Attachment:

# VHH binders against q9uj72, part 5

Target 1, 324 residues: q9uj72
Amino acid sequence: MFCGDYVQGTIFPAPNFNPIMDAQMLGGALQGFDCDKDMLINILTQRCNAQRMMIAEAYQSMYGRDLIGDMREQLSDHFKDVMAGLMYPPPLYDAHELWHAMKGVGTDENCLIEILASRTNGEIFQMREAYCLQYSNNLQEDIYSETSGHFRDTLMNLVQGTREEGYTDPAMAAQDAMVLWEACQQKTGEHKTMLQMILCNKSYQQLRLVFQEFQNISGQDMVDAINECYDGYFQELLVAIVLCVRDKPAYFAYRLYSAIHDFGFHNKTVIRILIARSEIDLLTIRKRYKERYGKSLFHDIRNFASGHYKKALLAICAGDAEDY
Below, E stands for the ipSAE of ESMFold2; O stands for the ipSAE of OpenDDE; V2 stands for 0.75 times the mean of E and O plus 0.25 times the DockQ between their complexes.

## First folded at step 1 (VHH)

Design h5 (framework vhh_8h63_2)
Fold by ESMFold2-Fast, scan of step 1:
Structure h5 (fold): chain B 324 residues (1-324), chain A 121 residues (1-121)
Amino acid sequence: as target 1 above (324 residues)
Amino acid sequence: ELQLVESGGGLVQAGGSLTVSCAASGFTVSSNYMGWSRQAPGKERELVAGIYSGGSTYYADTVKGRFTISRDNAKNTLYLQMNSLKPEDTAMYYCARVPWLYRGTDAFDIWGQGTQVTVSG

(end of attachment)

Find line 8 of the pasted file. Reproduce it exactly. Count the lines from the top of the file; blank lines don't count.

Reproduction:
Structure h5 (fold): chain B 324 residues (1-324), chain A 121 residues (1-121)